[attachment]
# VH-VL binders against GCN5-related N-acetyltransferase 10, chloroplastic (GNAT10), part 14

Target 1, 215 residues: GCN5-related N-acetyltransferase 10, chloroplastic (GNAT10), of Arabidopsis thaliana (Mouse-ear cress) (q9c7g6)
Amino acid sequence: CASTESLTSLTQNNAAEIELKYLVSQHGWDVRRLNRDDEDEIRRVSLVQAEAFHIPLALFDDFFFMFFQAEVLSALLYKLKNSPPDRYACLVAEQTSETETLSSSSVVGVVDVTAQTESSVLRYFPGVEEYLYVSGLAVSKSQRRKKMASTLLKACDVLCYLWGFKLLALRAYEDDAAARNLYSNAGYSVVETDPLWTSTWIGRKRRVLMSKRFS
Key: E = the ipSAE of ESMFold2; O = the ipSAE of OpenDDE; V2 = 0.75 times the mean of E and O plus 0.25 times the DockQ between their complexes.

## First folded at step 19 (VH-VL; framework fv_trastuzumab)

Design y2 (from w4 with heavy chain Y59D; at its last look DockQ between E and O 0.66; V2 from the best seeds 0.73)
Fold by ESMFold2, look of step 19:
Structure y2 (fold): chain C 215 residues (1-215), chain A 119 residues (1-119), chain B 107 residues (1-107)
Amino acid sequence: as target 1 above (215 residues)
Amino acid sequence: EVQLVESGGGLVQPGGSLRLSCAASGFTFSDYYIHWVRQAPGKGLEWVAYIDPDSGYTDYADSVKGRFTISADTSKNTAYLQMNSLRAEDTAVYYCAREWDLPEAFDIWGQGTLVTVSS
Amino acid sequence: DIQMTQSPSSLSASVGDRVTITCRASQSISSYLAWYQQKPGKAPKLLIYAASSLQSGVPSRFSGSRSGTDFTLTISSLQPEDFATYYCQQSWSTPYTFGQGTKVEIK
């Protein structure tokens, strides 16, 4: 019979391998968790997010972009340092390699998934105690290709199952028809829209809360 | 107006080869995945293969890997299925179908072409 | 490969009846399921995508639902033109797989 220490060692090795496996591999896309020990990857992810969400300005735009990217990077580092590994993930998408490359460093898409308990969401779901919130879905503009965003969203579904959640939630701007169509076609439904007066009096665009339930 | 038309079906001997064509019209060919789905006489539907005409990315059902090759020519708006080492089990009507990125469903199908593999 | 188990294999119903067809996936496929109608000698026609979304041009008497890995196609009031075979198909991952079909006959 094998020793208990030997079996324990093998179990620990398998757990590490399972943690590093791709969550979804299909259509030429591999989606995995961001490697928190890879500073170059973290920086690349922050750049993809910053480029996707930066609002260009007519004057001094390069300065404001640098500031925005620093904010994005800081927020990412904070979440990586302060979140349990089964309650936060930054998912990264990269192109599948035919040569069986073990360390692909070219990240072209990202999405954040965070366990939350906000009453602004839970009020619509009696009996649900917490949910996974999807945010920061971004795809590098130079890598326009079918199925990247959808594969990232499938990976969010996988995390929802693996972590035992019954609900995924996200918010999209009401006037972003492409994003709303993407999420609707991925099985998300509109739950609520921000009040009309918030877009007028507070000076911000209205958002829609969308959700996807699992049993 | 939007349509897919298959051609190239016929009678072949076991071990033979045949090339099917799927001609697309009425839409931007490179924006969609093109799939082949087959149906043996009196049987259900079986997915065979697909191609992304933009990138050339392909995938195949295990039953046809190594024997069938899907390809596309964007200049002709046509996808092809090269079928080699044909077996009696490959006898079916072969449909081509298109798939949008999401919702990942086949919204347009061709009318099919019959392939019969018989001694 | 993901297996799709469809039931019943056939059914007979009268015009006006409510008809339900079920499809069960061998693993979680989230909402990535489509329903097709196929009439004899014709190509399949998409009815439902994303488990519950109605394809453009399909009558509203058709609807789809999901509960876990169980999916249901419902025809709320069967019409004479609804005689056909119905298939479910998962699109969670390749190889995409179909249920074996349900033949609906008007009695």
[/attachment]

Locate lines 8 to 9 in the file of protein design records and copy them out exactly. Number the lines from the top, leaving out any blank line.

Structure y2 (fold): chain C 215 residues (1-215), chain A 119 residues (1-119), chain B 107 residues (1-107)
Amino acid sequence: as target 1 above (215 residues)